Hat Tip: Ed Lasky
The daring rescue by the Colombian army of 3 Americans along with 11 members of the Colombian military and ex-presidential candidate Ingrid Betancourt is being praised from one end of the western world to the other:


The rescue alone could reverberate across the region. Hugo Chávez, the leftist leader of Venezuela who negotiated previous releases of hostages held by the FARC but failed to free Ms. Betancourt or three American contractors also rescued Wednesday, has lost the regional spotlight to Colombia's president, Álvaro Uribe, his top rival and a staunch ally of the Bush administration. At least temporarily, Mr. Uribe, one of Latin America's most market-friendly leaders, has usurped the regional agenda.

The White House's broader goal of stabilization for the Andes may still be a long way off. Coca cultivation surged by almost 30 percent last year in Colombia, which still provides 90 percent of the cocaine found in the United States. Meanwhile, drug enforcement officials here and in Miami say that traffickers have developed ingenious new ways to move their product, including semisubmersible crafts.

But for the FARC, the game has changed. The gritty leftist insurgency, which has survived for decades in the jungles of this Andean country and provided military cover to the world's most productive coca growers, fell prey to an elaborate ruse that Colombia's defense minister, Juan Manuel Santos, likened to a Hollywood script.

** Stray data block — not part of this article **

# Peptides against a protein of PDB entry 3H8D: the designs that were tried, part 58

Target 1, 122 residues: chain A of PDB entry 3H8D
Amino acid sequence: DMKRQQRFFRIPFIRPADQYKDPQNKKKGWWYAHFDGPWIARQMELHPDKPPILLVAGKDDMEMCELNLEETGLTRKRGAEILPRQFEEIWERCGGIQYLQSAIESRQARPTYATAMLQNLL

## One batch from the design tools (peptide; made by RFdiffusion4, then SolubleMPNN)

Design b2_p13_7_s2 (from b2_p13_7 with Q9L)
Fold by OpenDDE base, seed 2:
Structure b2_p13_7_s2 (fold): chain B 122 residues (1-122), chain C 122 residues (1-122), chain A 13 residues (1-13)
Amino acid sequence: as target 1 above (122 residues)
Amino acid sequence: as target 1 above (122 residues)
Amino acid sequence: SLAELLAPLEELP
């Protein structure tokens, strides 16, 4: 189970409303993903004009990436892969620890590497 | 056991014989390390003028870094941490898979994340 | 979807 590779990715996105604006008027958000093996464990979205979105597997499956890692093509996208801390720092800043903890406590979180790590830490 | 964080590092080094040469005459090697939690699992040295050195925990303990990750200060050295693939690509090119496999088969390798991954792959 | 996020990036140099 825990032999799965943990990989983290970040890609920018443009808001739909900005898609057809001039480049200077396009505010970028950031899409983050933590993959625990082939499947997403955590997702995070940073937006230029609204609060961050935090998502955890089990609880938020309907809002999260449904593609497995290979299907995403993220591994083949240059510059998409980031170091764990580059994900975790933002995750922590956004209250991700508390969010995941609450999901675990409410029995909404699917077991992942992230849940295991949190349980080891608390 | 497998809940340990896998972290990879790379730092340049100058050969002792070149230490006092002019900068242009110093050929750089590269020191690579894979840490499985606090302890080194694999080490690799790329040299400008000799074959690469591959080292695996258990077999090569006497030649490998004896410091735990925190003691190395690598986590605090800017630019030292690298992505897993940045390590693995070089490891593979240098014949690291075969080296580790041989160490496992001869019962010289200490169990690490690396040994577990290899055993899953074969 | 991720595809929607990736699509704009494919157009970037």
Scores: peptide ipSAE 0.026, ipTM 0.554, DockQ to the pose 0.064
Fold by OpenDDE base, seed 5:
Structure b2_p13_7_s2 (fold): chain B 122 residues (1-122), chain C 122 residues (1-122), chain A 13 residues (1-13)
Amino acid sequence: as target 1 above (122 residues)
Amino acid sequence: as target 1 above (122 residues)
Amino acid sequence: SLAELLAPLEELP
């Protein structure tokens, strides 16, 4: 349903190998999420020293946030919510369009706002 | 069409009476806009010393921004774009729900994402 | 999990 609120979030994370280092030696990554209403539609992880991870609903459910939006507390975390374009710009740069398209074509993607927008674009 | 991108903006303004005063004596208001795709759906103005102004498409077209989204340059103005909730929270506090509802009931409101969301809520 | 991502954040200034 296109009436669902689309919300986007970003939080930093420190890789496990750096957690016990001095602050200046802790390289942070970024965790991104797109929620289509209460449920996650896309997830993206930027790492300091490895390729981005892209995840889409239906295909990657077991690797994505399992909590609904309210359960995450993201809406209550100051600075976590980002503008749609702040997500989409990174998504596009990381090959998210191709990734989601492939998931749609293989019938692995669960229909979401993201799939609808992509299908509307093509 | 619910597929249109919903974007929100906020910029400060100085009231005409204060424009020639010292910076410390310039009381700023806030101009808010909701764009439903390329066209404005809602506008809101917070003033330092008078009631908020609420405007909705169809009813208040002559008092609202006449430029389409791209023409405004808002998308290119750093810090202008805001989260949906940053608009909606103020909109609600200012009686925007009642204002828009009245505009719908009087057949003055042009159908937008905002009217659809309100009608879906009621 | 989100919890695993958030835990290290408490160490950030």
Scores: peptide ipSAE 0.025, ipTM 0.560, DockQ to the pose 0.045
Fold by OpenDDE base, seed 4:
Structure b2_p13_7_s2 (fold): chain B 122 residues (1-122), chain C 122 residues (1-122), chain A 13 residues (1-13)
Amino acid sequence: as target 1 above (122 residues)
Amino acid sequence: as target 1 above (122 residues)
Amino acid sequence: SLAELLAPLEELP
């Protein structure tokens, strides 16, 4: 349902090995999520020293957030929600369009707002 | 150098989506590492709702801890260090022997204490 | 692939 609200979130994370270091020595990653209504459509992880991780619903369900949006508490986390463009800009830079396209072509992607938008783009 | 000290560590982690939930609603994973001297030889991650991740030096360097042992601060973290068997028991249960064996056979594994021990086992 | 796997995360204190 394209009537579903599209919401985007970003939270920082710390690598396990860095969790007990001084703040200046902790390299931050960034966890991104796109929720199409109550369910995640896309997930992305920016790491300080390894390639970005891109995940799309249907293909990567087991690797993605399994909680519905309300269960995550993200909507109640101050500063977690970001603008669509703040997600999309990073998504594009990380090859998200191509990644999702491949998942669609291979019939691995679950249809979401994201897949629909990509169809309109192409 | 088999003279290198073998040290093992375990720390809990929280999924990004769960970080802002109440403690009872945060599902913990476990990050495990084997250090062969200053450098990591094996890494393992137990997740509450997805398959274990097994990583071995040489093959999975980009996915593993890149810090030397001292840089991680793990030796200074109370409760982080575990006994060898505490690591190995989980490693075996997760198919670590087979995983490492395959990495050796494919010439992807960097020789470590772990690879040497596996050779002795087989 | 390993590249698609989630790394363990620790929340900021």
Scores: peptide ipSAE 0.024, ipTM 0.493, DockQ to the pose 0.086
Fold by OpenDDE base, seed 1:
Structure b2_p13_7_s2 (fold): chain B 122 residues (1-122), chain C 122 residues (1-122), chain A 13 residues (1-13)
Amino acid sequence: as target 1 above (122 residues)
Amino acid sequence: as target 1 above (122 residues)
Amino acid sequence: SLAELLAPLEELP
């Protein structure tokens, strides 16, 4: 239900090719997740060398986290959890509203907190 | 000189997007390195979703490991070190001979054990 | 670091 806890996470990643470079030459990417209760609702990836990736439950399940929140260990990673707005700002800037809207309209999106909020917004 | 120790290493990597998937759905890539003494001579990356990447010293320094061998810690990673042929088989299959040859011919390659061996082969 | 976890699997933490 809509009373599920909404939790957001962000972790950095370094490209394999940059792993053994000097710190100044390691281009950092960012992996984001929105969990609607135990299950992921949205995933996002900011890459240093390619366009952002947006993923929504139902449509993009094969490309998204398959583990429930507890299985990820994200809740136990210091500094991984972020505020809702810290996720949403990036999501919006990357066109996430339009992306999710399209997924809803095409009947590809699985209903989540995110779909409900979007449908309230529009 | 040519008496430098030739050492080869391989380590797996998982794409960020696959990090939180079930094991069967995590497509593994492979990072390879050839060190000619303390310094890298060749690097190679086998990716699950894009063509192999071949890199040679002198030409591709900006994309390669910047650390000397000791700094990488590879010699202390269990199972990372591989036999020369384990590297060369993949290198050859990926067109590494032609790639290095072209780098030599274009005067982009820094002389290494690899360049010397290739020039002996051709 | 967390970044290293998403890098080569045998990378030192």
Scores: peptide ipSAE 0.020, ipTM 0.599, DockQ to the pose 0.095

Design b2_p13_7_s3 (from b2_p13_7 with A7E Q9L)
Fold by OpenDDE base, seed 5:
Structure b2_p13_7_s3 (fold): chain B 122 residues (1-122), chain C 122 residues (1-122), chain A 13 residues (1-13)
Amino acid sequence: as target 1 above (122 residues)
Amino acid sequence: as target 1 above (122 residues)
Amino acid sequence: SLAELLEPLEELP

Ms. Betancourt, who was reunited Thursday with her family, also said the raid seemed almost too fantastic to be true. It became real only when she saw Cesar, her captor, become a captive.

"Suddenly, I saw the commander who, during four years, had been at the head of our team, who so many times was so cruel and humiliated me," she said. "And I saw him on the floor, naked with bound eyes."

Revenge is sweet indeed. And bringing Hugo Chavez down a peg or two can only be considered a triumph. Who would have thought that Chavez could lose some of that revolutionary luster simply by the bold stroke of rescuing hostages?

And how they did it will no doubt one day make movie audiences get out of their chairs and cheer the success


At 5 a.m. on Wednesday, the sun had yet to peek through the jungle canopy in this country's Guaviare Department when the guerrillas told their captives to gather their belongings. A call had come in from a top adviser to Alfonso Cano, their new supreme commander. He said to move. Immediately.

Or so the guerrillas thought. In fact, the gravelly voice that sounded so full of authority belonged not to a grizzled leader of Latin America's most feared insurgent group, the
Revolutionary Armed Forces of Colombia, or FARC, but rather to a government officer.
The fighters had been duped. With the help of satellite telephone intercepts and a spy who infiltrated the FARC's upper echelons, the Colombian military had managed to plan and execute an operation that ended a long-running international hostage saga and upended Colombia's four-decade civil war.